Microsoft MakeCode

Save Arcade as .uf2?

Does anyone know how we can consistently direct Arcade to save a program as a .uf2 file and not as a .png image? We are having extremely long downloads of Arcade programs to game boards when creating the game on Chromebook . Like 10-25 min. to download. We find that if we can locate the program as .uf2 and copy it to clipbaord then it will download faster by pasting into the correct drive. Usually clicking “save” when making the program saves it as a .png which cannot be pasted into the drive.

You press the “Download” button…


… which downloads the .uf2. This involves a compilation process, which under some conditions will use a cloud compilation to get the binary.

You likely press the “Save” button:

… which will download an image for safe keeping in .png format. This is an action that happens on the local machine.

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As per gbraad’s summary, I’ve always got exactly the filetype I wanted by pressing the appropriate button. It sounds like something is very wrong somewhere if compilation is taking 10-25 minutes.

One thing I can see is that as the browser windows narrows the layout changes - Download is then above Save which might make it a tiny bit more likely to get the wrong one by accident.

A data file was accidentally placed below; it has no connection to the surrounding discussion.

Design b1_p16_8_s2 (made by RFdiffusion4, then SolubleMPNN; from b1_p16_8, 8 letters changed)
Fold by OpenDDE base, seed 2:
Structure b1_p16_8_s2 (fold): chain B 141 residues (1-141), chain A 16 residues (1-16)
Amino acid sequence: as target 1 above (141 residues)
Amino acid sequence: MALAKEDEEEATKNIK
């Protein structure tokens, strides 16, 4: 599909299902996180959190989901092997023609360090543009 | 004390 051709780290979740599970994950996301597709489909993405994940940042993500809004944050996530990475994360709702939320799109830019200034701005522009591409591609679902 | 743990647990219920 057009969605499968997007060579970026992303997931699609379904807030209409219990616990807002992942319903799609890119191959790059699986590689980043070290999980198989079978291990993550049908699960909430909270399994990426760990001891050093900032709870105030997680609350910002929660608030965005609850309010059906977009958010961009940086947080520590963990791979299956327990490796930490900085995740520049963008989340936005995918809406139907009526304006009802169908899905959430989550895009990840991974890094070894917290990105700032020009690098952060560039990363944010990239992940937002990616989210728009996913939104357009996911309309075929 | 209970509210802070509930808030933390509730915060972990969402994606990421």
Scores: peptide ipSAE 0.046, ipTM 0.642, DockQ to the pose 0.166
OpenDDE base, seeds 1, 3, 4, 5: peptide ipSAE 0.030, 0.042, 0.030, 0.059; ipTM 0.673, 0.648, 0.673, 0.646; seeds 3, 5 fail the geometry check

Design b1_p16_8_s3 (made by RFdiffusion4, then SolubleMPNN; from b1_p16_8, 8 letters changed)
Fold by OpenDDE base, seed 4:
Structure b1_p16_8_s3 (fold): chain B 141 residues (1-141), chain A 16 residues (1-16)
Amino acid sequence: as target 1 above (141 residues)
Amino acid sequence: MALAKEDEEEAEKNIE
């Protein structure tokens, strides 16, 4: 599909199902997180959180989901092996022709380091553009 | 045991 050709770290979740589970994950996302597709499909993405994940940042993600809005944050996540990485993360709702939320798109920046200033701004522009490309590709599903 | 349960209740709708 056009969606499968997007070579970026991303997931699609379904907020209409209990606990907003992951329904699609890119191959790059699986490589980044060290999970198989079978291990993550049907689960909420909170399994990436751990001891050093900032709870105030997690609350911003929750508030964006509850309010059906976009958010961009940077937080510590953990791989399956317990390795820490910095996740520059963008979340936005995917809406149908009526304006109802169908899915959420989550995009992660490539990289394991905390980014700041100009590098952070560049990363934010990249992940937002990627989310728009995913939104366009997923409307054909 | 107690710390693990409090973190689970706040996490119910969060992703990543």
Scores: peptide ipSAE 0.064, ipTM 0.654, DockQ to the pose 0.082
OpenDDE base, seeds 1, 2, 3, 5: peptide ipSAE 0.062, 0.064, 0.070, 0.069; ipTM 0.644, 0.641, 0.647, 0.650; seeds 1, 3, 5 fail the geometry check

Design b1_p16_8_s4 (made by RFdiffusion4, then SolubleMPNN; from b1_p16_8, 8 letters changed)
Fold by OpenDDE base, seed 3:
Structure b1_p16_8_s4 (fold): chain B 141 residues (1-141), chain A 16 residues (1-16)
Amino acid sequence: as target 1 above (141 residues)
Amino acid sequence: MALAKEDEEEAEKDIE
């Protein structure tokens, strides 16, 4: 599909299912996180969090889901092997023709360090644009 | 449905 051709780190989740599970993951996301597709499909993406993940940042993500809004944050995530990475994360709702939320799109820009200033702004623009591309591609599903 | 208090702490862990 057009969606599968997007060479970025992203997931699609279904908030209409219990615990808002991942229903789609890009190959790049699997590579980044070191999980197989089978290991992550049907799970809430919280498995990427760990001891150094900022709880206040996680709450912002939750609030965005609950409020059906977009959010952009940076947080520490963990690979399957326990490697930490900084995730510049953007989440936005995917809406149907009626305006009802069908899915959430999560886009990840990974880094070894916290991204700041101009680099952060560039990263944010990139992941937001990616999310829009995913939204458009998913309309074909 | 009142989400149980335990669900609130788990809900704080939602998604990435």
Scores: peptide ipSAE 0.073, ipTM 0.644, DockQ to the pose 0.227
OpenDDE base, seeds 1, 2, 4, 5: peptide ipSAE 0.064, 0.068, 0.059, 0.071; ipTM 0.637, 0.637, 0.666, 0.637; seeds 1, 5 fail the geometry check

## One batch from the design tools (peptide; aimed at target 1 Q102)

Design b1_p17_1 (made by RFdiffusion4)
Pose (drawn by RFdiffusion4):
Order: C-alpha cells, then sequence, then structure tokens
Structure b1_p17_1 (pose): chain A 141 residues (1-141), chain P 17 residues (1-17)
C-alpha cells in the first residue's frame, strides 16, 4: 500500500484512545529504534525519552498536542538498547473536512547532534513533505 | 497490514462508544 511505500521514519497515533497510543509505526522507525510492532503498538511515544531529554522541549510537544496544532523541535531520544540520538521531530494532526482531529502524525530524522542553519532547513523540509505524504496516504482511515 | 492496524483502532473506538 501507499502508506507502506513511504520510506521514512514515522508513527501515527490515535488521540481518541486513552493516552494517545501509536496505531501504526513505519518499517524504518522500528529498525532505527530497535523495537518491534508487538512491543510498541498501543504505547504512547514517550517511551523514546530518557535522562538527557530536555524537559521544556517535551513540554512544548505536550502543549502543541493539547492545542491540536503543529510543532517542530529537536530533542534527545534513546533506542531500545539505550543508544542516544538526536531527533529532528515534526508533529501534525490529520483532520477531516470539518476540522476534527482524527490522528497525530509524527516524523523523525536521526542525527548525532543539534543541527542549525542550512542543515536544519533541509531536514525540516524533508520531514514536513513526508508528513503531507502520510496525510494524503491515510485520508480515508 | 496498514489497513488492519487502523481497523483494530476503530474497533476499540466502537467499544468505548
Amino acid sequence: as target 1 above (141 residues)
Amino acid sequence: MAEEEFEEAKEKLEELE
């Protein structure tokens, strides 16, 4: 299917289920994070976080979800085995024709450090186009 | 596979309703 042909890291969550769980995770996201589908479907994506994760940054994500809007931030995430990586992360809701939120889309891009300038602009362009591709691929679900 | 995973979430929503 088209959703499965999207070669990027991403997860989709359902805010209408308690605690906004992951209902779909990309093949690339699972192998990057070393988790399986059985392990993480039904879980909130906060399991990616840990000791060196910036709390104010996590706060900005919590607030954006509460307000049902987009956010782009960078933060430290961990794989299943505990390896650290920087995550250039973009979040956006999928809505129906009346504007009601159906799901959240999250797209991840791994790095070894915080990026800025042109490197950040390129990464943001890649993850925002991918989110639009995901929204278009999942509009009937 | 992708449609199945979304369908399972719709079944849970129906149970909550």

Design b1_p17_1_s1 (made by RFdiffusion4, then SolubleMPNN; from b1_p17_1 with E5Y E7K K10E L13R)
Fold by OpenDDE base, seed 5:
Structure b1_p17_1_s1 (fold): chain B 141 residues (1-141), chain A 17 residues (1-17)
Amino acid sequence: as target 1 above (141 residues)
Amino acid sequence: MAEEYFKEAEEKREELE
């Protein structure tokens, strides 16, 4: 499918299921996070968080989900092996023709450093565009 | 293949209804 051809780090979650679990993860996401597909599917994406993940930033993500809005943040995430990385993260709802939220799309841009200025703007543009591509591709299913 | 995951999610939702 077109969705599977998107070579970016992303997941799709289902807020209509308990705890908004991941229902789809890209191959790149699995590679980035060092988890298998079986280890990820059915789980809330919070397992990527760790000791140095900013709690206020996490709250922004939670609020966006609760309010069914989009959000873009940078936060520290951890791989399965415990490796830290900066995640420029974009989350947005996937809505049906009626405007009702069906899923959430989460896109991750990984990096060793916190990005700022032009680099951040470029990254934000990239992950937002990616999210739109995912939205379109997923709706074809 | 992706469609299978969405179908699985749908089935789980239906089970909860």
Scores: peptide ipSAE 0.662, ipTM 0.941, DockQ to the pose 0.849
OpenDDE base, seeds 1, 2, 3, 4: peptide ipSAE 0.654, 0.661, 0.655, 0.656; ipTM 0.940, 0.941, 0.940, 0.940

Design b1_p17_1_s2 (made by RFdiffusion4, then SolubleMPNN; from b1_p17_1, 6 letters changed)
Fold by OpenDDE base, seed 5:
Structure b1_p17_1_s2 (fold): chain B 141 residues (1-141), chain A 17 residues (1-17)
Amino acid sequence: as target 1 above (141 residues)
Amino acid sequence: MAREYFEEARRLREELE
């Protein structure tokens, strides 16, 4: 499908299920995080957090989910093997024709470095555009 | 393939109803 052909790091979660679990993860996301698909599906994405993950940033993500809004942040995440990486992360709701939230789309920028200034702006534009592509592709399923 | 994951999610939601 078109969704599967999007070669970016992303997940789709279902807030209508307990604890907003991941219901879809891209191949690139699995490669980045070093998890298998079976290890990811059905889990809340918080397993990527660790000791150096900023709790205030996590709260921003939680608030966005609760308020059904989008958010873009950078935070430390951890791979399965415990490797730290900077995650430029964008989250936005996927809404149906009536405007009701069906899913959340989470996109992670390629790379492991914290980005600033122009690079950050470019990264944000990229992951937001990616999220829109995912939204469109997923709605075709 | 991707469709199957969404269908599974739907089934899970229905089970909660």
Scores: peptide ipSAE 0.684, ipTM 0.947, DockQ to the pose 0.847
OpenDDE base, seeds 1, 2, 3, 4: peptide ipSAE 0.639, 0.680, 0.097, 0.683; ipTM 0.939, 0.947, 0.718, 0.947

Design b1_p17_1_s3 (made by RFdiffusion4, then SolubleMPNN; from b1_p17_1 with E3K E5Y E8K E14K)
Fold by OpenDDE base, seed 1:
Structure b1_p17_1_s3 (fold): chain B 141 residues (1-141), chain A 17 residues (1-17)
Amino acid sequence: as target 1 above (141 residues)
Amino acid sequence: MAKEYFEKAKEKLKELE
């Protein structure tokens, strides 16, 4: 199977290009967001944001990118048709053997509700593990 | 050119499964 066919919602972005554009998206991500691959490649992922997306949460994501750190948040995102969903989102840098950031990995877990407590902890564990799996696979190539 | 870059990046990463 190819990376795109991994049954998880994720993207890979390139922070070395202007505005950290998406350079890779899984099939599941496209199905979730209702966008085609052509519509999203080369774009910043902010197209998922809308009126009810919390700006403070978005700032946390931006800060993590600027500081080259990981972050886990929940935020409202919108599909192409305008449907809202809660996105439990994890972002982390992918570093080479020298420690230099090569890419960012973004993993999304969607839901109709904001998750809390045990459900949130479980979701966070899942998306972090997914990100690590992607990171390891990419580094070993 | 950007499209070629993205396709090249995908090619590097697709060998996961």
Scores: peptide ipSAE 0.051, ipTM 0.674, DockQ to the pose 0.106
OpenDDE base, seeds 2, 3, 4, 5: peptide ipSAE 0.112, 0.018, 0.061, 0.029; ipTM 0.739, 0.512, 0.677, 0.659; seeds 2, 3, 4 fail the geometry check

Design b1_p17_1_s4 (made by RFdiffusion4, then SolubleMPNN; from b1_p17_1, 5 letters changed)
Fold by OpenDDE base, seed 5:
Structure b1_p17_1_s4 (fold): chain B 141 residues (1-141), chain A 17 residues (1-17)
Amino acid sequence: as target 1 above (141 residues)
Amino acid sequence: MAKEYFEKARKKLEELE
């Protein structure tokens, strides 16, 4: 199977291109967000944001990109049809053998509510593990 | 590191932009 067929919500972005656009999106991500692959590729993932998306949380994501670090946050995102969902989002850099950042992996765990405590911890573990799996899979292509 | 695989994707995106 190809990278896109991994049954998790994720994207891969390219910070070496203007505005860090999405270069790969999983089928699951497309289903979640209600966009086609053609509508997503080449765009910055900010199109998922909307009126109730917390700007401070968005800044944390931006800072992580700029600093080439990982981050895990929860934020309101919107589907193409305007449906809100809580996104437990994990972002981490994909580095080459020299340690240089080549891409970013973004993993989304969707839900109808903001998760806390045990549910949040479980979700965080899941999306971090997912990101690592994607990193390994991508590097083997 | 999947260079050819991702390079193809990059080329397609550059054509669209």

this seems more about Chromebooks than other computer types. With a good internet connection the download takes 3-4 min. from start. Without a connection the time is the same. Clicking “save” always saves as .png. Clicking DOWNLOAD almost never saves. I downloaded 6 different Arcade games to the same BrainPad Arcade using the same chromebook and only one time was the program saved as you can see. My attitude now is that a 3-4 min wait is good experience for our students to appreciate the virtue of patience. The download takes the same amount of time whether “paired device” or not.

Compilation will usually take longer for a download to hardware; we keep the compiler “hot” for the simulator compilation (the initial run should take a similar amount of time, but subsequent runs should be much faster). Downloading requires us to redo the compile for the specific hardware so we have to start from scratch. Internet connection shouldn’t play much of a factor, but CPU and memory of the computer will.

If you are seeing a lot of performance issues on chromebooks, you might want to try out beta for now ( We have been making a lot of performance improvements recently that haven’t made it to non-beta yet. Mostly the editor should load much faster now.

Is there anyway to get a timestamped verbose log of the compilation to work out where the time is being spent in that 3-4 minutes?

My desktop is from 2013 and compiling a fairly complex game just took 32 seconds in Chrome.

After I did that Falling Duck on the home page compiled in 20 seconds. @frank_schmidt - how long does Falling Duck take to compile for you?